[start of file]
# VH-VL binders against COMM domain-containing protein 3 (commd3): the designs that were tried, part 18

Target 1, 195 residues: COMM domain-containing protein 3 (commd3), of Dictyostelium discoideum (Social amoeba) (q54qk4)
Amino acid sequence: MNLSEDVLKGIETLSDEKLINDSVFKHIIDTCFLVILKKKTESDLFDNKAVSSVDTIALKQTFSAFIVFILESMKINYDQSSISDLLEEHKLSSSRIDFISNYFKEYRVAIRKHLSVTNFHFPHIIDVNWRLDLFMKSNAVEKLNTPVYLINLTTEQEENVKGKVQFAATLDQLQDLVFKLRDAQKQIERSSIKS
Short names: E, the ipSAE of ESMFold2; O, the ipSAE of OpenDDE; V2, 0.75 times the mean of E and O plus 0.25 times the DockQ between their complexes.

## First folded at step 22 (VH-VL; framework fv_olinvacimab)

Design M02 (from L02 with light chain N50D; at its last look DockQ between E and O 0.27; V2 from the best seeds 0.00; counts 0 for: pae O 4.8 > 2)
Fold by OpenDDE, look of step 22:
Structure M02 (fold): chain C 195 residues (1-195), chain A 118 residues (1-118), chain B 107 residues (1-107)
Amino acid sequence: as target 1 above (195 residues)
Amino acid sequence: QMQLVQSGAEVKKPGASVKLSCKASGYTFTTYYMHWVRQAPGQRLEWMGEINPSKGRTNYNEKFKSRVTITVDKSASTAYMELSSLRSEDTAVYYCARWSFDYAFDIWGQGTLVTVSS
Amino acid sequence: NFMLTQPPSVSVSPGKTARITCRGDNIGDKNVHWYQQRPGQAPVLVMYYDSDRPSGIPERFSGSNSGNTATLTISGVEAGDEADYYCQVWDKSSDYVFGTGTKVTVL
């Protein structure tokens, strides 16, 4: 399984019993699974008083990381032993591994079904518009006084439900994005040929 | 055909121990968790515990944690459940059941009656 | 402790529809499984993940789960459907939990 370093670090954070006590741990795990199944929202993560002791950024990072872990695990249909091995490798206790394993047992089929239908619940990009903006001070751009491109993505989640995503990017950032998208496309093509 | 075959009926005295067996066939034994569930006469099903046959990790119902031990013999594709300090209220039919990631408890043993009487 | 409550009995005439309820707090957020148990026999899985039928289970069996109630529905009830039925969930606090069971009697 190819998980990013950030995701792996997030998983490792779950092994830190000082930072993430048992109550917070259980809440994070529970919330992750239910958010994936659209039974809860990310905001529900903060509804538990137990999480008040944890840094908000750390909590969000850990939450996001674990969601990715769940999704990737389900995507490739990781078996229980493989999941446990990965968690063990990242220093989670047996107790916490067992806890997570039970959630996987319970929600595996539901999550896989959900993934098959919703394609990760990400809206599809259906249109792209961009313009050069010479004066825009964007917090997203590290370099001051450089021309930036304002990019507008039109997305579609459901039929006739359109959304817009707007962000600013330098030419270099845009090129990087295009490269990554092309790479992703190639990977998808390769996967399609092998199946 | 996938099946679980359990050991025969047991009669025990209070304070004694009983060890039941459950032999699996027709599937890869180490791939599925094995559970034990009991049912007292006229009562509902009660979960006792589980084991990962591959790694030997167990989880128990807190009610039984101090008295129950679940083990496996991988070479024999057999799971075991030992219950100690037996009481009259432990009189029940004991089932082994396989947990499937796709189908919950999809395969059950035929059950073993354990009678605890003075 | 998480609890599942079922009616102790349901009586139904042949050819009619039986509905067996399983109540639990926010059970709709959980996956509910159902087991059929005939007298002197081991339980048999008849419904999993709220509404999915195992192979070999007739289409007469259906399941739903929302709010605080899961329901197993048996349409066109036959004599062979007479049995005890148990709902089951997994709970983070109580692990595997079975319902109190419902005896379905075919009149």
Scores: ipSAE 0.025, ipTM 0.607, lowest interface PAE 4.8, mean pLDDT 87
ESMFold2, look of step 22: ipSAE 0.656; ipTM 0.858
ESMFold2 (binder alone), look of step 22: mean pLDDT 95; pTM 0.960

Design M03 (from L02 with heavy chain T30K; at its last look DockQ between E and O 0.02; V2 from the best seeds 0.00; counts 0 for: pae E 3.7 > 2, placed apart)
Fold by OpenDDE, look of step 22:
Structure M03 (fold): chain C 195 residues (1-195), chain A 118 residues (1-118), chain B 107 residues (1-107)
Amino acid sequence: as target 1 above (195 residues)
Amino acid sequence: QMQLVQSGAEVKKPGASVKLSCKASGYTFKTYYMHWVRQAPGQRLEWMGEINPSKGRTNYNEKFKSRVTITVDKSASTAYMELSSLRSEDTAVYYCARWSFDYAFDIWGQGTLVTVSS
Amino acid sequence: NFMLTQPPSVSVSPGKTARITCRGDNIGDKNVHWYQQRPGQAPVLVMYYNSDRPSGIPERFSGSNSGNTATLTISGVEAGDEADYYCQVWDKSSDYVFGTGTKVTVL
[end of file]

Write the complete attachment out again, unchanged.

# VH-VL binders against COMM domain-containing protein 3 (commd3): the designs that were tried, part 18

Target 1, 195 residues: COMM domain-containing protein 3 (commd3), of Dictyostelium discoideum (Social amoeba) (q54qk4)
Amino acid sequence: MNLSEDVLKGIETLSDEKLINDSVFKHIIDTCFLVILKKKTESDLFDNKAVSSVDTIALKQTFSAFIVFILESMKINYDQSSISDLLEEHKLSSSRIDFISNYFKEYRVAIRKHLSVTNFHFPHIIDVNWRLDLFMKSNAVEKLNTPVYLINLTTEQEENVKGKVQFAATLDQLQDLVFKLRDAQKQIERSSIKS
Short names: E, the ipSAE of ESMFold2; O, the ipSAE of OpenDDE; V2, 0.75 times the mean of E and O plus 0.25 times the DockQ between their complexes.

## First folded at step 22 (VH-VL; framework fv_olinvacimab)

Design M02 (from L02 with light chain N50D; at its last look DockQ between E and O 0.27; V2 from the best seeds 0.00; counts 0 for: pae O 4.8 > 2)
Fold by OpenDDE, look of step 22:
Structure M02 (fold): chain C 195 residues (1-195), chain A 118 residues (1-118), chain B 107 residues (1-107)
Amino acid sequence: as target 1 above (195 residues)
Amino acid sequence: QMQLVQSGAEVKKPGASVKLSCKASGYTFTTYYMHWVRQAPGQRLEWMGEINPSKGRTNYNEKFKSRVTITVDKSASTAYMELSSLRSEDTAVYYCARWSFDYAFDIWGQGTLVTVSS
Amino acid sequence: NFMLTQPPSVSVSPGKTARITCRGDNIGDKNVHWYQQRPGQAPVLVMYYDSDRPSGIPERFSGSNSGNTATLTISGVEAGDEADYYCQVWDKSSDYVFGTGTKVTVL
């Protein structure tokens, strides 16, 4: 399984019993699974008083990381032993591994079904518009006084439900994005040929 | 055909121990968790515990944690459940059941009656 | 402790529809499984993940789960459907939990 370093670090954070006590741990795990199944929202993560002791950024990072872990695990249909091995490798206790394993047992089929239908619940990009903006001070751009491109993505989640995503990017950032998208496309093509 | 075959009926005295067996066939034994569930006469099903046959990790119902031990013999594709300090209220039919990631408890043993009487 | 409550009995005439309820707090957020148990026999899985039928289970069996109630529905009830039925969930606090069971009697 190819998980990013950030995701792996997030998983490792779950092994830190000082930072993430048992109550917070259980809440994070529970919330992750239910958010994936659209039974809860990310905001529900903060509804538990137990999480008040944890840094908000750390909590969000850990939450996001674990969601990715769940999704990737389900995507490739990781078996229980493989999941446990990965968690063990990242220093989670047996107790916490067992806890997570039970959630996987319970929600595996539901999550896989959900993934098959919703394609990760990400809206599809259906249109792209961009313009050069010479004066825009964007917090997203590290370099001051450089021309930036304002990019507008039109997305579609459901039929006739359109959304817009707007962000600013330098030419270099845009090129990087295009490269990554092309790479992703190639990977998808390769996967399609092998199946 | 996938099946679980359990050991025969047991009669025990209070304070004694009983060890039941459950032999699996027709599937890869180490791939599925094995559970034990009991049912007292006229009562509902009660979960006792589980084991990962591959790694030997167990989880128990807190009610039984101090008295129950679940083990496996991988070479024999057999799971075991030992219950100690037996009481009259432990009189029940004991089932082994396989947990499937796709189908919950999809395969059950035929059950073993354990009678605890003075 | 998480609890599942079922009616102790349901009586139904042949050819009619039986509905067996399983109540639990926010059970709709959980996956509910159902087991059929005939007298002197081991339980048999008849419904999993709220509404999915195992192979070999007739289409007469259906399941739903929302709010605080899961329901197993048996349409066109036959004599062979007479049995005890148990709902089951997994709970983070109580692990595997079975319902109190419902005896379905075919009149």
Scores: ipSAE 0.025, ipTM 0.607, lowest interface PAE 4.8, mean pLDDT 87
ESMFold2, look of step 22: ipSAE 0.656; ipTM 0.858
ESMFold2 (binder alone), look of step 22: mean pLDDT 95; pTM 0.960

Design M03 (from L02 with heavy chain T30K; at its last look DockQ between E and O 0.02; V2 from the best seeds 0.00; counts 0 for: pae E 3.7 > 2, placed apart)
Fold by OpenDDE, look of step 22:
Structure M03 (fold): chain C 195 residues (1-195), chain A 118 residues (1-118), chain B 107 residues (1-107)
Amino acid sequence: as target 1 above (195 residues)
Amino acid sequence: QMQLVQSGAEVKKPGASVKLSCKASGYTFKTYYMHWVRQAPGQRLEWMGEINPSKGRTNYNEKFKSRVTITVDKSASTAYMELSSLRSEDTAVYYCARWSFDYAFDIWGQGTLVTVSS
Amino acid sequence: NFMLTQPPSVSVSPGKTARITCRGDNIGDKNVHWYQQRPGQAPVLVMYYNSDRPSGIPERFSGSNSGNTATLTISGVEAGDEADYYCQVWDKSSDYVFGTGTKVTVL